James Werrell

Most Americans want environmental regulation

Something strange is going on. This weather isn’t normal.

Scientists who support the idea of global climate change enhanced by human activity (which is nearly all scientists) have been careful over the years not to conflate changes in the weather with the more gradual but ultimately more dire effects of climate change. Changes in the weather, even drastic ones, from one season to the next are normal; changes that result in melting glaciers, a global rise in ocean temperatures and major shifts in climate zones are not.

So, the experts have taken pains not to attribute a spring snowstorm or an 80-degree day in December as proof of anything other than, when it comes to weather, stuff happens. But the experts are beginning to hint at something different.

They’re telling us that if the weather we are experiencing strikes you as out of the ordinary, you shouldn’t be surprised. It is – and global climate change is a big part of the reason.

In short, the effects of climate change we were supposed to encounter way down the road already are starting to surface. And, as they have from the start, the real scientists have the evidence.

Let’s pick an easy one: As global temperatures continue to rise, 2016 was the hottest year on the historical record and the third consecutive record-breaking year, according to the National Oceanic and Atmospheric Administration. Of the 17 hottest years ever recorded, 16 have now occurred since 2000.

And we now are free to conclude that this phenomenon is part of the reason this year’s local peach crop was heavily damaged by a March freeze after fruits appeared too early during an unusually warm winter.

And, more seriously, we know that climate change contributed significantly to the drought and resulting famine that has created a food crisis for 70 million people in Nigeria, Somalia, South Sudan, and Yemen.

Scientists say that about 75 percent of last year’s record warmth was due to human impact.

We no longer have to dig through mountains of data to ascertain the possible consequences of climate change. All we have to do now is step outside.

And Americans are noticing. More than half of Americans, 57 percent, polled in a new HuffPost/YouGov survey believe humans are causing climate change. Only 24 percent think the climate is changing but not because of human activity, and only 5 percent believe the climate isn’t changing at all.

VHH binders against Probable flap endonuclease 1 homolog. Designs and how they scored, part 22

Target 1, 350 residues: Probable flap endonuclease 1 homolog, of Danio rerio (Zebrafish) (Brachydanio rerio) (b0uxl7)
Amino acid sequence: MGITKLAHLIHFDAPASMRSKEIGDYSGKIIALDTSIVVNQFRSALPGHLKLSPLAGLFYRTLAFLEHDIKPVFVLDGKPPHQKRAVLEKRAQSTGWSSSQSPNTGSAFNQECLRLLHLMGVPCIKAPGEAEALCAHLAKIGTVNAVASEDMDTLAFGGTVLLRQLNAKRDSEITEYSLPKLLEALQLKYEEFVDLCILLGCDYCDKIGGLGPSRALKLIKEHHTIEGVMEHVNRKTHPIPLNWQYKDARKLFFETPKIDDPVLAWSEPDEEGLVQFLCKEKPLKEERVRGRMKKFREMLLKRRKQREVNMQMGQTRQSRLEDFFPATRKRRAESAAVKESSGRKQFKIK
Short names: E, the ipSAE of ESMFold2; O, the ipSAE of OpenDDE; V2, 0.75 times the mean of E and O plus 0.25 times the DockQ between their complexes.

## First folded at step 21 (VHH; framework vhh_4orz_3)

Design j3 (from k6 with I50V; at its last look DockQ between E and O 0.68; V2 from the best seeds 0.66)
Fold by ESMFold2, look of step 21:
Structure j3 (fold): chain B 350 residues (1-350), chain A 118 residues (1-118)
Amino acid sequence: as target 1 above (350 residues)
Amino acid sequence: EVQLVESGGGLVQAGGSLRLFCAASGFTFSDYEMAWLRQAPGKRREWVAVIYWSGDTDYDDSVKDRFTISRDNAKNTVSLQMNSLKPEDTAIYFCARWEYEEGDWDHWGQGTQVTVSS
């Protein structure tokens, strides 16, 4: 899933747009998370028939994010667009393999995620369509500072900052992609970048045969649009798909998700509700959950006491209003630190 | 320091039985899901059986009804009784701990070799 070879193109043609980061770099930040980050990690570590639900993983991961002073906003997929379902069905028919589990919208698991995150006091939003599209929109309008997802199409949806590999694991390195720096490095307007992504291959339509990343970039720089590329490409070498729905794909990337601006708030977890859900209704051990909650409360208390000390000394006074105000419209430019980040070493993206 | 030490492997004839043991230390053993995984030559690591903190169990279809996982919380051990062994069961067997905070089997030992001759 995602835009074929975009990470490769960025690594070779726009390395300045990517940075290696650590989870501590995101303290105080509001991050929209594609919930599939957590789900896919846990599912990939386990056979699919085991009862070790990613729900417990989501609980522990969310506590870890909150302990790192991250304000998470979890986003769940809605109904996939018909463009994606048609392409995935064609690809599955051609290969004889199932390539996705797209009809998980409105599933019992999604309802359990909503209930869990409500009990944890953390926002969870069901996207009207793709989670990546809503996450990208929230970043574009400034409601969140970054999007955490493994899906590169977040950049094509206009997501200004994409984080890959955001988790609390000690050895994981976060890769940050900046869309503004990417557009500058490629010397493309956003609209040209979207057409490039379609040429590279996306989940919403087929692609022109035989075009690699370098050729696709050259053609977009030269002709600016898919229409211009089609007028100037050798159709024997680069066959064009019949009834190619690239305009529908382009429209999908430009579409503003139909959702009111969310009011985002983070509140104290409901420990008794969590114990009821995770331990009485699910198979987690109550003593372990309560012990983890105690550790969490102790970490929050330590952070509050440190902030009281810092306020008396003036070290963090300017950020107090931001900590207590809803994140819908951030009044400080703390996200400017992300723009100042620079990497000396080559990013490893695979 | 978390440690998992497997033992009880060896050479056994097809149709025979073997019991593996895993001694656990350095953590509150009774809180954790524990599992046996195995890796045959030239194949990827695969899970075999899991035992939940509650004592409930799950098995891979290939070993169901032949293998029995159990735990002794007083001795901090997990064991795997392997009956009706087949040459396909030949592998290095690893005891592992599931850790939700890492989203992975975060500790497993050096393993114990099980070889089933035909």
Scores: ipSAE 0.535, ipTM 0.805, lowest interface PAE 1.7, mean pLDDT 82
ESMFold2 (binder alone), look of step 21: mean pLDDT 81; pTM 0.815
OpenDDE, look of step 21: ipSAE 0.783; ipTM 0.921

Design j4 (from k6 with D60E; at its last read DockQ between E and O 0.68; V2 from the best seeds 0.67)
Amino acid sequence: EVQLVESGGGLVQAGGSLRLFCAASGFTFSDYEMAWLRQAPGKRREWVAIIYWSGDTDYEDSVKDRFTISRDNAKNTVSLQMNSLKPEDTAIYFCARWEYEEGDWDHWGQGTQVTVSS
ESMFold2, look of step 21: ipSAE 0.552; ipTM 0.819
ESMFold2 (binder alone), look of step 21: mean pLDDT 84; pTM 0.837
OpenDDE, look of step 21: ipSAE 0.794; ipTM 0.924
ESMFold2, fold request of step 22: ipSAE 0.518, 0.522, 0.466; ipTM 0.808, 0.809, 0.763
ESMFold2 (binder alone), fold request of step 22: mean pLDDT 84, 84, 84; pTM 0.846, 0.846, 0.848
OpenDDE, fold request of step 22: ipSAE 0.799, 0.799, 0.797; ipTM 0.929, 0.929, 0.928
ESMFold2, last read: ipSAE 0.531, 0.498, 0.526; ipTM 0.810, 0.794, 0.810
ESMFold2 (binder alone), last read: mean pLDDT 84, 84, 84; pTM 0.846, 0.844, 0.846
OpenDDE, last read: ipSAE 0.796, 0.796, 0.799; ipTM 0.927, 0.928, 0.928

A 55 percent majority of Americans want the nation to remain in the Paris Agreement, the global, 195-nation pact, including the U.S. and China, to reduce greenhouse gas emissions. President Donald Trump and his advisers are thinking about pulling out of the Paris Agreement.

White House budget director Mick Mulvaney said earlier this month that the administration thinks federal money spent on climate-change research is a “waste of your money.” The poll shows that 49 percent of Americans disagree, saying the Environmental Protection Agency should fund more climate research.

Only 28 percent agree with Mulvaney.

On Tuesday, Trump made an elaborate show of gutting former President Barack Obama’s Clean Power Plan, the centerpiece of Obama’s policies to combat global warming by requiring a 32 percent reduction in greenhouse gases emitted by existing power plants from 2005 levels by 2030. Flanked by coal miners, Trump signed an executive order titled “Energy Independence” that rolls back Obama’s regulations on power plant emissions limits, coal mining on federal lands and regulations on fracking and methane.

Expect more attempts to unwind existing climate policies in the days to come. But is that what most Americans want?

The HuffPost/YouGov poll indicates otherwise. When asked whether they thought the current level of environmental regulation in the U.S. is too high, only 23 percent of respondents said yes.

Another 26 percent said it was about right. And 28 percent said it was too low. That’s 54 percent who think Trump is on the wrong path regarding rules to ensure clean air and water, and reduce greenhouse gas emissions.

It is no secret that the energy industry wields enormous clout with the Trump administration. The president might assume that voters also support efforts to eliminate environmental regulations and hobble the EPA from within.

But he appears to be very wrong. Most Americans seem to have wised up to the fact that climate change is a serious threat, and they think the federal government needs to do something about it.

James Werrell is opinion page editor of The Herald.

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